U.S. Sen. Mazie Hirono (D-HI) speaks during a convergence conference on the COVID-19 Hate Crimes Act at the U.S. Capitol on April 13, 2021 in Washington, DC.
Stefani Reynolds | Getty Images
The Senate on vote Wednesday on legislation to address a rise in hate crimes against Asian Americans, Senate Majority Numero uno Chuck Schumer said Monday.
The bill, put forward by Sen. Mazie Hirono, D-Hawaii, and Rep. Grace Meng, D-N.Y., would schooling the Justice Department to speed up the review of Covid-19 related hate crimes. It also aims to give local law enforcement uncountable support to respond to violence against Asian Americans and curb the use of discriminatory language on the rise since the pandemic started terminal year.
The Senate plans to consider two bipartisan amendments to the bill before a final vote Wednesday, Schumer chance. Last week, the chamber voted to start debate on the proposal by a 92-6 margin.
“We will vote on the bill on Wednesday. And I ultimatum any senator to vote against this legislation,” the Democrat Schumer said at a rally in his home state of New York. “If they do, shame on them, prudishness on them. Because this is what America is all about. We will pass this legislation, and the bill will talk to the rise in hate crime.”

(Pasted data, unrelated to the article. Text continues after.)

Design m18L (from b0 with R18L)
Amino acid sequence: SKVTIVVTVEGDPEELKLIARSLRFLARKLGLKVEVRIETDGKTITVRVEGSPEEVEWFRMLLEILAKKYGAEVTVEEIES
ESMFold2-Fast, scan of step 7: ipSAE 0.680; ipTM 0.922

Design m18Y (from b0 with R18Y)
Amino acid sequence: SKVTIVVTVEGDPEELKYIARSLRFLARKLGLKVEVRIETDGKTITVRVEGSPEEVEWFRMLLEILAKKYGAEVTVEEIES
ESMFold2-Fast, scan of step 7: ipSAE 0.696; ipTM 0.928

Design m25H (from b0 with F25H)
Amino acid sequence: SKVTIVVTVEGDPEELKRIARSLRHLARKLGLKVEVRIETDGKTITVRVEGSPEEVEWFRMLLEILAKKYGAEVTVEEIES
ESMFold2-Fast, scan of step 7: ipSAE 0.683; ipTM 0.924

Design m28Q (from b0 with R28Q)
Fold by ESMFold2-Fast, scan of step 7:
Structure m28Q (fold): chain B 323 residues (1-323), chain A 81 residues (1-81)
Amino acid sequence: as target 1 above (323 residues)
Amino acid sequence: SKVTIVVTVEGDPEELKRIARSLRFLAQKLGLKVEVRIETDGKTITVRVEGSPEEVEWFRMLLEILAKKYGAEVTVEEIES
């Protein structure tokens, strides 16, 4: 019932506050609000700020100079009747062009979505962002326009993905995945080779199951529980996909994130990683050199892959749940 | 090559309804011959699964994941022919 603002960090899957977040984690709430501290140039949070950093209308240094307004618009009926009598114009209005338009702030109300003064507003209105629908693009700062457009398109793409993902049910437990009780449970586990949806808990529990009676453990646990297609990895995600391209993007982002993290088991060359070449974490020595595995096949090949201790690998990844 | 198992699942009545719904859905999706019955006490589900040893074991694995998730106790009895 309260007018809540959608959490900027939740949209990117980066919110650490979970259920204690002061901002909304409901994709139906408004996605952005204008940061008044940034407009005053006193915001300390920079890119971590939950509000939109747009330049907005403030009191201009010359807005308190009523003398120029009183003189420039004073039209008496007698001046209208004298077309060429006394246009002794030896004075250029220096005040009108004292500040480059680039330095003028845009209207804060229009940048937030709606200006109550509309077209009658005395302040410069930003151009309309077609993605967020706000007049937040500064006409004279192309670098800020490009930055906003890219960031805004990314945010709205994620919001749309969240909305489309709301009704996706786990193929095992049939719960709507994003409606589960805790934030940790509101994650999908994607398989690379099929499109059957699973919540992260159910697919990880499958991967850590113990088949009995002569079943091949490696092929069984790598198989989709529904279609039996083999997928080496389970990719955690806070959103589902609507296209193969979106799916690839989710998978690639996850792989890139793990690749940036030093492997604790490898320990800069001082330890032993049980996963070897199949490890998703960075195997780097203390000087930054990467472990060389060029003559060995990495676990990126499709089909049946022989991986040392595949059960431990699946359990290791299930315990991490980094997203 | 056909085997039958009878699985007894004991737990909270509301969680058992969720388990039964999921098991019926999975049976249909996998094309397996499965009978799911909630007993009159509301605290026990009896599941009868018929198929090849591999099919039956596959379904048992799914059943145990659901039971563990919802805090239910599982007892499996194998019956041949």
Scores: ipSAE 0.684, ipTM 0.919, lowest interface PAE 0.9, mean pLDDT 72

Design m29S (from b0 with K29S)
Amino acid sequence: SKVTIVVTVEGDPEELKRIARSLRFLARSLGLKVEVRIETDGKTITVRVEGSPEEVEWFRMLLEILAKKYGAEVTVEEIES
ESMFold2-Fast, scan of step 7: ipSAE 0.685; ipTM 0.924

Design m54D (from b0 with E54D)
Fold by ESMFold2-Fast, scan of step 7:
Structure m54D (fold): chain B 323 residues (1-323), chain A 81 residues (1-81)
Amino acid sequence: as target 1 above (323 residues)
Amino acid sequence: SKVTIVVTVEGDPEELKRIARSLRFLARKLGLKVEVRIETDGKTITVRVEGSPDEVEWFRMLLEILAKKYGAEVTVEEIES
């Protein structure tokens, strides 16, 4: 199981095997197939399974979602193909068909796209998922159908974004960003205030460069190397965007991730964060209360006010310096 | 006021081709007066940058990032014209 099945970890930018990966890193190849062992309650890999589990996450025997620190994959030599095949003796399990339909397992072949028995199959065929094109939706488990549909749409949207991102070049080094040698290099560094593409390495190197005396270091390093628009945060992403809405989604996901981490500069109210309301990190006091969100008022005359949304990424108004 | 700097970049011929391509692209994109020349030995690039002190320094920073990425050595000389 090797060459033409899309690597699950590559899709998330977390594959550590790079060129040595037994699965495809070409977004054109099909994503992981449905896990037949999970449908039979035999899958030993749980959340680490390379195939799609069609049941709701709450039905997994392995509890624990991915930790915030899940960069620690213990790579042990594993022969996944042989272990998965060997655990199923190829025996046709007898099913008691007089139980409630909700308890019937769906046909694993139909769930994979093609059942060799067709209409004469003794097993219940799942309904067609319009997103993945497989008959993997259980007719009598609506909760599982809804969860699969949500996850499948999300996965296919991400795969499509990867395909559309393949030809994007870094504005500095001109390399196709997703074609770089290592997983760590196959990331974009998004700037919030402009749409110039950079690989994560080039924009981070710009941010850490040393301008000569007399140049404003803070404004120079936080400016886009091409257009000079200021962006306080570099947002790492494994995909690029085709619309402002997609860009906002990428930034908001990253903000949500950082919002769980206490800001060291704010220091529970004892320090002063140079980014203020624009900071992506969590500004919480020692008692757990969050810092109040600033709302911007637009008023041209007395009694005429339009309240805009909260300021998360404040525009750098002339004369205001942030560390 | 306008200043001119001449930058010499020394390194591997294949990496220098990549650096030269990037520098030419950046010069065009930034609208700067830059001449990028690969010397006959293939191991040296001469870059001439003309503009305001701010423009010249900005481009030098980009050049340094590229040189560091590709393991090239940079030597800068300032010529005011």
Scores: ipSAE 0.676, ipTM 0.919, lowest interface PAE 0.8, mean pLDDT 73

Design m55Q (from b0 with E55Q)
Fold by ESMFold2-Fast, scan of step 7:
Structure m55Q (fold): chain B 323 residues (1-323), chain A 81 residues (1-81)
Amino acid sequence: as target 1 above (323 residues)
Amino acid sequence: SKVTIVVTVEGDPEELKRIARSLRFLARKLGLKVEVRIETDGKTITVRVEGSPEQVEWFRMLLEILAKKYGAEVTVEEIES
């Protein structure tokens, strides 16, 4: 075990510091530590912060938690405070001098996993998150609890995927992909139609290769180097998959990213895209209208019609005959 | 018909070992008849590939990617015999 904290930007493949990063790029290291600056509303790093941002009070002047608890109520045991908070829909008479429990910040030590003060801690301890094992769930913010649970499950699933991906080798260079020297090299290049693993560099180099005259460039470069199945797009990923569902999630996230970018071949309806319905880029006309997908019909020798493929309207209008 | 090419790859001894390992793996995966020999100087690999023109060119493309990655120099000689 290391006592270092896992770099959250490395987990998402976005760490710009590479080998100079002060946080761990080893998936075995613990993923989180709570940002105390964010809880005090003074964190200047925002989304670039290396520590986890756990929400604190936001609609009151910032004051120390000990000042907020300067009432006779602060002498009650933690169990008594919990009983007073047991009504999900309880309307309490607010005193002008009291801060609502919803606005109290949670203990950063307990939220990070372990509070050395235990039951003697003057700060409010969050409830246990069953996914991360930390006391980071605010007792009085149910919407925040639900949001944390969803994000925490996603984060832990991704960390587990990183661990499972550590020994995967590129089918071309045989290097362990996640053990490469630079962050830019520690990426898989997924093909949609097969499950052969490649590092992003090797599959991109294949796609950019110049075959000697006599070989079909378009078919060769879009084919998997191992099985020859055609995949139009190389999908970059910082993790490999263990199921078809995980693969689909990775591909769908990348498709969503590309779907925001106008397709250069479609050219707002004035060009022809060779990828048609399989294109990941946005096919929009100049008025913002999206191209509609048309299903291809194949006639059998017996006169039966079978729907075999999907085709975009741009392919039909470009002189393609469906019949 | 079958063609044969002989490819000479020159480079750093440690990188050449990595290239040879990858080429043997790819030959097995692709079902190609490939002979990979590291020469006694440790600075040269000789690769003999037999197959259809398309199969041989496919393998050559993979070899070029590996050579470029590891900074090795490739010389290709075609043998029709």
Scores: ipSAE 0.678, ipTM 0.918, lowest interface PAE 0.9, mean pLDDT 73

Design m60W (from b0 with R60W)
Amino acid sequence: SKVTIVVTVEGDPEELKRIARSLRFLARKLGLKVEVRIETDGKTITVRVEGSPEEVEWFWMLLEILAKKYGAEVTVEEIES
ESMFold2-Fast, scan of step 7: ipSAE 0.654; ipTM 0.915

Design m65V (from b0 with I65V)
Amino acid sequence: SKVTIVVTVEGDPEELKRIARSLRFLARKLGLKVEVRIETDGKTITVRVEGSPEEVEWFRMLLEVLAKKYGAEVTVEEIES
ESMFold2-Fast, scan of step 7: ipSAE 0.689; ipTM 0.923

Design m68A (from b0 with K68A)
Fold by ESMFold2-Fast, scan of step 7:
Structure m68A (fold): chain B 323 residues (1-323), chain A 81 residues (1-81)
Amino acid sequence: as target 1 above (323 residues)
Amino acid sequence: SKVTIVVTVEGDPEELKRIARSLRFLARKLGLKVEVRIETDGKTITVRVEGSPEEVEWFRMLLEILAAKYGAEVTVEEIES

Meng, speaking at the come together with Schumer, said the bill would make it easier for the federal government to track hate incidents “so we can possess a more accurate and fuller picture of what’s happening.” She said “we are finally taking action in Congress” after more than a year of sensitivity that has made many Asian Americans wary of leaving their homes or using public transit.
The Silver House has supported the hate crimes bill. In a statement last week, the Office of Management and Budget said the legislation “purposefulness stand up for America’s values by standing strongly against anti-Asian xenophobia and hate.”
Anti-Asian hate crimes improve ones lot by nearly 150% last year in 16 of the largest U.S. cities, according to a study released last month by the Center for the Survey of Hate and Extremism at California State University, San Bernardino. The spike in violence followed a surge in racist rhetoric round China after Covid-19 spread to the U.S. — including from former President Donald Trump and his allies in Congress.
Definitive month, shootings at Atlanta-area spas left eight people dead, including six women of Asian descent.
If the Senate behind the times the hate crimes bill, the Democratic-held House is expected to follow suit and send it to Biden’s desk. House Rabble-rouser Nancy Pelosi, D-Calif., has endorsed the legislation.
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